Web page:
Phillips is a member of The Athens Woman’s Club (AWC), which has shown its commitment to education by starting free kindergartens, the Athens Regional Library, the Tallulah Falls School and through sponsoring many other projects. Phillips invited AWC President Betsy Walker to join her when she presented her donation.
Jeannette Rankin scholars are women who have a plan for how to use their education to better their communities. This coupled with AWC’s dedication to women’s welfare and education, inspired Phillips to make the first donation toward the Mary Ann Rutherford Lipscomb Scholarship.
"I was a single mother raising two boys, and I can relate to the struggles of JRF recipients. It gives me great pleasure to help other women move forward,” Phillips said. (Picture left to right: Pat Reagan, Sue Lawrence, Martha Phillips, Betsy Walker)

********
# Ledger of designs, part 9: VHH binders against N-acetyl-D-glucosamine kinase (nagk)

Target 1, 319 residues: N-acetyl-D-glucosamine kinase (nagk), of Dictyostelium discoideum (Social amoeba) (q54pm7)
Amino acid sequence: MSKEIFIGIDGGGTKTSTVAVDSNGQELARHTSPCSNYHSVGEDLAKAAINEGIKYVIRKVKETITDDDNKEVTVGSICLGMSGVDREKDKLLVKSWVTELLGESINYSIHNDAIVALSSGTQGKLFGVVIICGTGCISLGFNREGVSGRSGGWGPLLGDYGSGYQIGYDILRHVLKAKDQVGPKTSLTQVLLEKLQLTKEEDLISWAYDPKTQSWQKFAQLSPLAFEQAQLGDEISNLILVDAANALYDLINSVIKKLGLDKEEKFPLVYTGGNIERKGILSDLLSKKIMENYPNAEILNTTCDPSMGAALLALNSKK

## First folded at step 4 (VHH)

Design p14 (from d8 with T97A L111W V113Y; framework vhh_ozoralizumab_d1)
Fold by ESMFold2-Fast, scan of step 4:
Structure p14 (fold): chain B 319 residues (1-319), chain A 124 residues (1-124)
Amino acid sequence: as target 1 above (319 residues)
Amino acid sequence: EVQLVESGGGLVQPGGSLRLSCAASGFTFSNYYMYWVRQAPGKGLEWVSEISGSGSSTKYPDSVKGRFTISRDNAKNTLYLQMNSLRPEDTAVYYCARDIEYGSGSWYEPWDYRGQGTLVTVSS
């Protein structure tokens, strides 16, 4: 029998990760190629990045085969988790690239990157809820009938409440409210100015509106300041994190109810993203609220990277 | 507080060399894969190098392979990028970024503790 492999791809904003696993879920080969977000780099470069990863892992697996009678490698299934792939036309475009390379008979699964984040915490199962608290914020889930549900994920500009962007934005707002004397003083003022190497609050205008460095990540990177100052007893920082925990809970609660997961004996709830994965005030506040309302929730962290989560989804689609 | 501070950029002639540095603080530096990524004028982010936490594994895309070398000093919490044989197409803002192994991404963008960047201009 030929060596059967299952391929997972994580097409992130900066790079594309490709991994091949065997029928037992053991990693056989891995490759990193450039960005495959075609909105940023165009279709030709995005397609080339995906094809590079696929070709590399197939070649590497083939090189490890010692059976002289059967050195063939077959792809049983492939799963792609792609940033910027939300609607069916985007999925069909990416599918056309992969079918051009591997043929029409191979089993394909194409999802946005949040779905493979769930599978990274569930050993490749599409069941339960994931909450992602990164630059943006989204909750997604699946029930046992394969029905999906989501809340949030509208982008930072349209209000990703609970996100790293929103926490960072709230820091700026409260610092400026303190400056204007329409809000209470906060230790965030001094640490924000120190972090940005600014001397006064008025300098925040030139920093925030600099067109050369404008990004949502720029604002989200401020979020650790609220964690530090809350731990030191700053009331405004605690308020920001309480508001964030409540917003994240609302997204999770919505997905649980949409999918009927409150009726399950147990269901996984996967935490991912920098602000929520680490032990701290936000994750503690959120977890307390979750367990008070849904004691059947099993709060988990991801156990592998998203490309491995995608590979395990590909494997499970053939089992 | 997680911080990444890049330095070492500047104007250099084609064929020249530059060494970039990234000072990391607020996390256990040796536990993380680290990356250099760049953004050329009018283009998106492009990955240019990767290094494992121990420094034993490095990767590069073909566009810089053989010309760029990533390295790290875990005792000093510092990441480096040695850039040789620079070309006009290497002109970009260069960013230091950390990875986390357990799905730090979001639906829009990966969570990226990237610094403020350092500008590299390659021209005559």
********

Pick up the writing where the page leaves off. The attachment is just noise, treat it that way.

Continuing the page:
Lipscomb was a teacher, principal and one of the founders of AWC. She focused on issues with rural schools in Northeast Georgia and worked through the club to provide textbooks and supplies. As a lobbyist, Lipscomb advocated for compulsory education for Georgia’s youth, free kindergartens and health regulations.
The importance of education to Phillips, Lipscomb and AWC ties directly to JRF’s mission to “provide scholarships and support for low-income women 35 and older to build better lives through college completion.”
This year, 87 women were selected from hundreds of applicants for scholarships of $2000 each. Awards are renewable for up to five years, so a recipient could receive up to $10,000 toward her education. To date, JRF has provided $2 million in financial aid to more than 750 women across the U.S. JRF is one of the few organizations making scholarships to older women students, an often overlooked group. These need-based scholarships give hope to women who are juggling school, work and family responsibilities. On average, 50% of JRF scholars are first in their families to go to college. In addition, JRF supports success; of alumnae responding to the annual survey, 84% had graduated or were still enrolled in school. JRF scholars are women who are making great changes for themselves, their families and their communities.